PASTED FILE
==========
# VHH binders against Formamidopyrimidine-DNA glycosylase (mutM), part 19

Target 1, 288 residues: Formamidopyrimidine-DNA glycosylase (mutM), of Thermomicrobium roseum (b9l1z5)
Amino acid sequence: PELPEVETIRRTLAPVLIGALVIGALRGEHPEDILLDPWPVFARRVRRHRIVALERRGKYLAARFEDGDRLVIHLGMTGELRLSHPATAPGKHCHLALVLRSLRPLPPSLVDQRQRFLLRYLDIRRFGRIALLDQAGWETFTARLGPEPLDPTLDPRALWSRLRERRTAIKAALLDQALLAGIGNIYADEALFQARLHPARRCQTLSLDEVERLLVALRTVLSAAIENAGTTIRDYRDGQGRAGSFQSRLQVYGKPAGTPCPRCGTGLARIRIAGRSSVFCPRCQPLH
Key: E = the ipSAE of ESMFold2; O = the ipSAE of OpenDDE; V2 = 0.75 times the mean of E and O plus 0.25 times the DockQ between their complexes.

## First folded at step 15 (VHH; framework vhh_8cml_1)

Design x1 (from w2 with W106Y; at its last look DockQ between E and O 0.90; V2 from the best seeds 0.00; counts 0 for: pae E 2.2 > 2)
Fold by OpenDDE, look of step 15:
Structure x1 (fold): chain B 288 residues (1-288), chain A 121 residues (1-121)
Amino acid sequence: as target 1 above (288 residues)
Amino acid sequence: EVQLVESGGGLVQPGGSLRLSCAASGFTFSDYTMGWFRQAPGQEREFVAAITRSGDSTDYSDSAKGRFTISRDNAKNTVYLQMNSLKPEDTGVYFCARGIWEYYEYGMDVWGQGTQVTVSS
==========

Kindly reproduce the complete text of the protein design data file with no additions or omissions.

# VHH binders against Formamidopyrimidine-DNA glycosylase (mutM), part 19

Target 1, 288 residues: Formamidopyrimidine-DNA glycosylase (mutM), of Thermomicrobium roseum (b9l1z5)
Amino acid sequence: PELPEVETIRRTLAPVLIGALVIGALRGEHPEDILLDPWPVFARRVRRHRIVALERRGKYLAARFEDGDRLVIHLGMTGELRLSHPATAPGKHCHLALVLRSLRPLPPSLVDQRQRFLLRYLDIRRFGRIALLDQAGWETFTARLGPEPLDPTLDPRALWSRLRERRTAIKAALLDQALLAGIGNIYADEALFQARLHPARRCQTLSLDEVERLLVALRTVLSAAIENAGTTIRDYRDGQGRAGSFQSRLQVYGKPAGTPCPRCGTGLARIRIAGRSSVFCPRCQPLH
Key: E = the ipSAE of ESMFold2; O = the ipSAE of OpenDDE; V2 = 0.75 times the mean of E and O plus 0.25 times the DockQ between their complexes.

## First folded at step 15 (VHH; framework vhh_8cml_1)

Design x1 (from w2 with W106Y; at its last look DockQ between E and O 0.90; V2 from the best seeds 0.00; counts 0 for: pae E 2.2 > 2)
Fold by OpenDDE, look of step 15:
Structure x1 (fold): chain B 288 residues (1-288), chain A 121 residues (1-121)
Amino acid sequence: as target 1 above (288 residues)
Amino acid sequence: EVQLVESGGGLVQPGGSLRLSCAASGFTFSDYTMGWFRQAPGQEREFVAAITRSGDSTDYSDSAKGRFTISRDNAKNTVYLQMNSLKPEDTGVYFCARGIWEYYEYGMDVWGQGTQVTVSS